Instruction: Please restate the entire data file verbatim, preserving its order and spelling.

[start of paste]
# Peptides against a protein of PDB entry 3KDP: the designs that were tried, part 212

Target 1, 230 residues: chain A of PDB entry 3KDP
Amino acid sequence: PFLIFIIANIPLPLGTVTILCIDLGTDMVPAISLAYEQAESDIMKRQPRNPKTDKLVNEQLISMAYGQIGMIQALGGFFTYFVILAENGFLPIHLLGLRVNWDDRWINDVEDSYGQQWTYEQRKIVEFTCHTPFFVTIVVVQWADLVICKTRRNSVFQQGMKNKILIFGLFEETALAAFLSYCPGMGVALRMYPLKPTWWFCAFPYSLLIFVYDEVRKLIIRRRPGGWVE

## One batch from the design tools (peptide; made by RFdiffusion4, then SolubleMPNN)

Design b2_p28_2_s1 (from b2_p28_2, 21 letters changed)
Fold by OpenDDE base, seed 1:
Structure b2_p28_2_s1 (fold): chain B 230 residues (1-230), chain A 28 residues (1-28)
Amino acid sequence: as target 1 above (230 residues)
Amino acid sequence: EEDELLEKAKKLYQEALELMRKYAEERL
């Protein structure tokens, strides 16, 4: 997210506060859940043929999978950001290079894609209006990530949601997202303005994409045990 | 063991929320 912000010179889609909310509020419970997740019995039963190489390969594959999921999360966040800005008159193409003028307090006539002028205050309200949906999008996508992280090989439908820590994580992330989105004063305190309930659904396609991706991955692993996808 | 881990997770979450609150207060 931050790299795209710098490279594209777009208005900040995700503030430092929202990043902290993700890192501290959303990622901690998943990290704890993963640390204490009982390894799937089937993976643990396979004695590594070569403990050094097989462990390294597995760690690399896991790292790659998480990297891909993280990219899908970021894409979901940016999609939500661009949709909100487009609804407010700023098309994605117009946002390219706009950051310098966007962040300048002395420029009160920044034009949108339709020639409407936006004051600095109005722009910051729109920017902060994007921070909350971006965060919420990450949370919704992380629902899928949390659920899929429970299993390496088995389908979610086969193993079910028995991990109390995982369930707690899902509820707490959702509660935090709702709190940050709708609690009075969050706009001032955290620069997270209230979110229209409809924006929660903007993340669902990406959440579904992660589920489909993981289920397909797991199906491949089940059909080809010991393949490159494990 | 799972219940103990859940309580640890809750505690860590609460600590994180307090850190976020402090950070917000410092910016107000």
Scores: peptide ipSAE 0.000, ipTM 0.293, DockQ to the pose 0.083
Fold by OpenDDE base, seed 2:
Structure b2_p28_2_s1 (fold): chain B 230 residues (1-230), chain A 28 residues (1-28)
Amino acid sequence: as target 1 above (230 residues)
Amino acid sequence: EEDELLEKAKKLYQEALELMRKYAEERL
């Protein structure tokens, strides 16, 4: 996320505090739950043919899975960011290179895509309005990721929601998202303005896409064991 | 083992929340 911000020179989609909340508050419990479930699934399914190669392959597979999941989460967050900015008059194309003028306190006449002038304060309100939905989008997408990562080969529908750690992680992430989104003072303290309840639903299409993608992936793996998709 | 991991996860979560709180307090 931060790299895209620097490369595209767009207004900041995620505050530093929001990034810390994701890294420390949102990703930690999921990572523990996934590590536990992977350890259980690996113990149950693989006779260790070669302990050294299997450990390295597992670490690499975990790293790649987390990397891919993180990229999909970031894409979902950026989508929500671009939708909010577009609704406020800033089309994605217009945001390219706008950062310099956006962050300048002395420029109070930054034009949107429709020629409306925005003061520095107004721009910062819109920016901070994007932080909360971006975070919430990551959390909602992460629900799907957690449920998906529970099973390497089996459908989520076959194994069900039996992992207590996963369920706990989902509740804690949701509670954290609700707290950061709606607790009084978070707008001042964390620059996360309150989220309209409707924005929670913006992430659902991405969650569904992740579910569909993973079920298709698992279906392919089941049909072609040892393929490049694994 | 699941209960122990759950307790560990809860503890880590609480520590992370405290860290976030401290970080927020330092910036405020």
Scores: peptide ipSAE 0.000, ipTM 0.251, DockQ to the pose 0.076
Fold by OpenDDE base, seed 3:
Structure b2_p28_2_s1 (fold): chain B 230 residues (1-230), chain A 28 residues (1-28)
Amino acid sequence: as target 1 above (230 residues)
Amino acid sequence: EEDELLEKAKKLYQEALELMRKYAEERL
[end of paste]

# Peptides against a protein of PDB entry 3KDP: the designs that were tried, part 212

Target 1, 230 residues: chain A of PDB entry 3KDP
Amino acid sequence: PFLIFIIANIPLPLGTVTILCIDLGTDMVPAISLAYEQAESDIMKRQPRNPKTDKLVNEQLISMAYGQIGMIQALGGFFTYFVILAENGFLPIHLLGLRVNWDDRWINDVEDSYGQQWTYEQRKIVEFTCHTPFFVTIVVVQWADLVICKTRRNSVFQQGMKNKILIFGLFEETALAAFLSYCPGMGVALRMYPLKPTWWFCAFPYSLLIFVYDEVRKLIIRRRPGGWVE

## One batch from the design tools (peptide; made by RFdiffusion4, then SolubleMPNN)

Design b2_p28_2_s1 (from b2_p28_2, 21 letters changed)
Fold by OpenDDE base, seed 1:
Structure b2_p28_2_s1 (fold): chain B 230 residues (1-230), chain A 28 residues (1-28)
Amino acid sequence: as target 1 above (230 residues)
Amino acid sequence: EEDELLEKAKKLYQEALELMRKYAEERL
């Protein structure tokens, strides 16, 4: 997210506060859940043929999978950001290079894609209006990530949601997202303005994409045990 | 063991929320 912000010179889609909310509020419970997740019995039963190489390969594959999921999360966040800005008159193409003028307090006539002028205050309200949906999008996508992280090989439908820590994580992330989105004063305190309930659904396609991706991955692993996808 | 881990997770979450609150207060 931050790299795209710098490279594209777009208005900040995700503030430092929202990043902290993700890192501290959303990622901690998943990290704890993963640390204490009982390894799937089937993976643990396979004695590594070569403990050094097989462990390294597995760690690399896991790292790659998480990297891909993280990219899908970021894409979901940016999609939500661009949709909100487009609804407010700023098309994605117009946002390219706009950051310098966007962040300048002395420029009160920044034009949108339709020639409407936006004051600095109005722009910051729109920017902060994007921070909350971006965060919420990450949370919704992380629902899928949390659920899929429970299993390496088995389908979610086969193993079910028995991990109390995982369930707690899902509820707490959702509660935090709702709190940050709708609690009075969050706009001032955290620069997270209230979110229209409809924006929660903007993340669902990406959440579904992660589920489909993981289920397909797991199906491949089940059909080809010991393949490159494990 | 799972219940103990859940309580640890809750505690860590609460600590994180307090850190976020402090950070917000410092910016107000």
Scores: peptide ipSAE 0.000, ipTM 0.293, DockQ to the pose 0.083
Fold by OpenDDE base, seed 2:
Structure b2_p28_2_s1 (fold): chain B 230 residues (1-230), chain A 28 residues (1-28)
Amino acid sequence: as target 1 above (230 residues)
Amino acid sequence: EEDELLEKAKKLYQEALELMRKYAEERL
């Protein structure tokens, strides 16, 4: 996320505090739950043919899975960011290179895509309005990721929601998202303005896409064991 | 083992929340 911000020179989609909340508050419990479930699934399914190669392959597979999941989460967050900015008059194309003028306190006449002038304060309100939905989008997408990562080969529908750690992680992430989104003072303290309840639903299409993608992936793996998709 | 991991996860979560709180307090 931060790299895209620097490369595209767009207004900041995620505050530093929001990034810390994701890294420390949102990703930690999921990572523990996934590590536990992977350890259980690996113990149950693989006779260790070669302990050294299997450990390295597992670490690499975990790293790649987390990397891919993180990229999909970031894409979902950026989508929500671009939708909010577009609704406020800033089309994605217009945001390219706008950062310099956006962050300048002395420029109070930054034009949107429709020629409306925005003061520095107004721009910062819109920016901070994007932080909360971006975070919430990551959390909602992460629900799907957690449920998906529970099973390497089996459908989520076959194994069900039996992992207590996963369920706990989902509740804690949701509670954290609700707290950061709606607790009084978070707008001042964390620059996360309150989220309209409707924005929670913006992430659902991405969650569904992740579910569909993973079920298709698992279906392919089941049909072609040892393929490049694994 | 699941209960122990759950307790560990809860503890880590609480520590992370405290860290976030401290970080927020330092910036405020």
Scores: peptide ipSAE 0.000, ipTM 0.251, DockQ to the pose 0.076
Fold by OpenDDE base, seed 3:
Structure b2_p28_2_s1 (fold): chain B 230 residues (1-230), chain A 28 residues (1-28)
Amino acid sequence: as target 1 above (230 residues)
Amino acid sequence: EEDELLEKAKKLYQEALELMRKYAEERL